First Kenney Lecture includes unveiling of new Pathways: Inclusivity in Dermatology program

Overcoming health disparities in medicine and dermatology.


Susan C. Taylor, MD, FAAD
Susan C. Taylor, MD, FAAD

“The specialty of dermatology doesn’t reflect the face of our patients,” said Susan C. Taylor, MD, FAAD, who was awarded the inaugural John Kenney Jr., MD Lifetime Achievement Award and Lectureship during the P151 – Plenary. Dr. Taylor, the Bernett Johnson endowed professor of dermatology at the Perelman School of Medicine in Philadelphia, discussed the barriers and opportunities to achieving racial, ethnic, and socioeconomic diversity in the field of dermatology.

“Health disparities in medicine and dermatology exist, especially among racial/ethnic minorities, and are associated with worse health outcomes,” Dr. Taylor said.  

AAD and FAAD dermatologists are recognized as the leading authority and leaders in providing the highest quality and compassionate dermatologic care. To address health inequities, Dr. Taylor introduced AAD’s vision for diversity, equity, and inclusion, which includes diversifying the dermatology workforce, providing culturally competent care, reducing bias in the health care setting, ensuring ethical and inclusive research, and increasing dermatologic services to underserved populations with educational initiatives in dermatology.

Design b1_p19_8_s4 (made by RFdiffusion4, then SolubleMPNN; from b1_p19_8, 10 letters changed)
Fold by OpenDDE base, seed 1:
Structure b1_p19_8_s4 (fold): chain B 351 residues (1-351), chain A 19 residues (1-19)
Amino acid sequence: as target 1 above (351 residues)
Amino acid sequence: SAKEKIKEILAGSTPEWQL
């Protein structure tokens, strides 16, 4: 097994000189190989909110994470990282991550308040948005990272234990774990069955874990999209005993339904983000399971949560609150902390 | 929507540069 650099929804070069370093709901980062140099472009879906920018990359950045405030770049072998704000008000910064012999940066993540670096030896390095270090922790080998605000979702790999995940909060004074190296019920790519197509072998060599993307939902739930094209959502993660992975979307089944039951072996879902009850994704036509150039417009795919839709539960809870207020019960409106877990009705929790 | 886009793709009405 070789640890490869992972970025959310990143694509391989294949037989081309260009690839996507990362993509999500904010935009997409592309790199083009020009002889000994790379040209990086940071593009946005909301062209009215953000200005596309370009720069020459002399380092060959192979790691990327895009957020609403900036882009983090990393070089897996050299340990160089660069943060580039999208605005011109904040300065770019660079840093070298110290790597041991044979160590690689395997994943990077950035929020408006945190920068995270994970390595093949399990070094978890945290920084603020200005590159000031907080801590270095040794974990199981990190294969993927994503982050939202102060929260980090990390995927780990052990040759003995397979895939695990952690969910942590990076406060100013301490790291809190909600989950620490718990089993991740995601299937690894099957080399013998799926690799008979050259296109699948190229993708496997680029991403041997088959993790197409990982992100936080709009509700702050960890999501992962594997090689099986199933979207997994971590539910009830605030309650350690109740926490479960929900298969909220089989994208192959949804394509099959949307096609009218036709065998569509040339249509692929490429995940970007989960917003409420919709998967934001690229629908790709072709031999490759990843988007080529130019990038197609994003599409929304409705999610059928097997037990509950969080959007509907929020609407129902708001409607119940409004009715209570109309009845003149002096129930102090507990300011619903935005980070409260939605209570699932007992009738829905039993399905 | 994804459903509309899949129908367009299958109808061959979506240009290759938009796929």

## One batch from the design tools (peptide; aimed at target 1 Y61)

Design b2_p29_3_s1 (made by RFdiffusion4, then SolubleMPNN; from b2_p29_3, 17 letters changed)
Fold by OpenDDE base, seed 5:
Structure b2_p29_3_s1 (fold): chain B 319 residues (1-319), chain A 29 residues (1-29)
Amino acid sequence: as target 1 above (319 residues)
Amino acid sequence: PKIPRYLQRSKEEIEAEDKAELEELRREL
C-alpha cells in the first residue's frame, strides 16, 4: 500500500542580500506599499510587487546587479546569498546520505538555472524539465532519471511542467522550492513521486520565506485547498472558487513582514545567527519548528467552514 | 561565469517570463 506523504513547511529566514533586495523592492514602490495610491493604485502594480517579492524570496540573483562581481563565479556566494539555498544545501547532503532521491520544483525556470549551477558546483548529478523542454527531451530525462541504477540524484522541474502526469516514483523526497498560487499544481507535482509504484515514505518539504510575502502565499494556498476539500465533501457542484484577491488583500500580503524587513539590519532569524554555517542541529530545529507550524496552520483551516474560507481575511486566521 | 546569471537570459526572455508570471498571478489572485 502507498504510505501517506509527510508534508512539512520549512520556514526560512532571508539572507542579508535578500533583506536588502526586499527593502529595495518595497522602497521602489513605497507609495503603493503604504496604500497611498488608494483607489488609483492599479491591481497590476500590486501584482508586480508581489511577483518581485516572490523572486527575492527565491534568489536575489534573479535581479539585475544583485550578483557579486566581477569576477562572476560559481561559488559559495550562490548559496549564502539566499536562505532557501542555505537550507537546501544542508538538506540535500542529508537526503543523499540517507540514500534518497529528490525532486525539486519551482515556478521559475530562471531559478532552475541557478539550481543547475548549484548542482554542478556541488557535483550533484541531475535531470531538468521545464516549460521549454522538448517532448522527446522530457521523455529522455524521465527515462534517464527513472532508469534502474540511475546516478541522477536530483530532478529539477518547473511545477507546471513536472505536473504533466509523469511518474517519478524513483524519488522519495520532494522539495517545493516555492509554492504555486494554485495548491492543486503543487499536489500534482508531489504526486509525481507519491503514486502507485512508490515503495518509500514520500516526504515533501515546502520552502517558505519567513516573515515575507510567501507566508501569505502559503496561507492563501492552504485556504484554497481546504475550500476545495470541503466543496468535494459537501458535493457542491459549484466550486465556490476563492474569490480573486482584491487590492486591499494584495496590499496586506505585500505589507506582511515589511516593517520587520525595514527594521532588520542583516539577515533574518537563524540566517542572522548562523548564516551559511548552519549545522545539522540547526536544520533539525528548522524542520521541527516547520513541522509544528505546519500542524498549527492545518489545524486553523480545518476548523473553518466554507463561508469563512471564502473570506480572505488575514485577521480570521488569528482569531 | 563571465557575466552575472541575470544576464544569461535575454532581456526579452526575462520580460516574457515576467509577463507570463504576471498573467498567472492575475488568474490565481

Dr. Taylor also introduced Pathways: Inclusivity in Dermatology, a new AAD initiative, in collaboration with Johnson & Johnson Consumer Health and Janssen.  

The Pathways program seeks to increase the number of practicing underrepresented minorities in medicine (URiM) dermatologists over the next five years, decrease the number of dermatology residents from Black, Latino, and Indigenous, communities from 100 residents to 250, or by over 50% by 2027, and increase the number of dermatology program faculty from Black, Latino, and Indigenous backgrounds by 2%. 

Another aim of the program is to increase “touchpoints” promoting dermatology to Black, Latino, and Indigenous high school, college, and medical school students by 10% each year, Dr. Taylor said.            

With AAD’s vision and educational initiatives and the Pathways program, “we aim to equip FAAD dermatologists to care for all patients in a diversifying population with structural or institutional barriers,” Dr. Taylor said.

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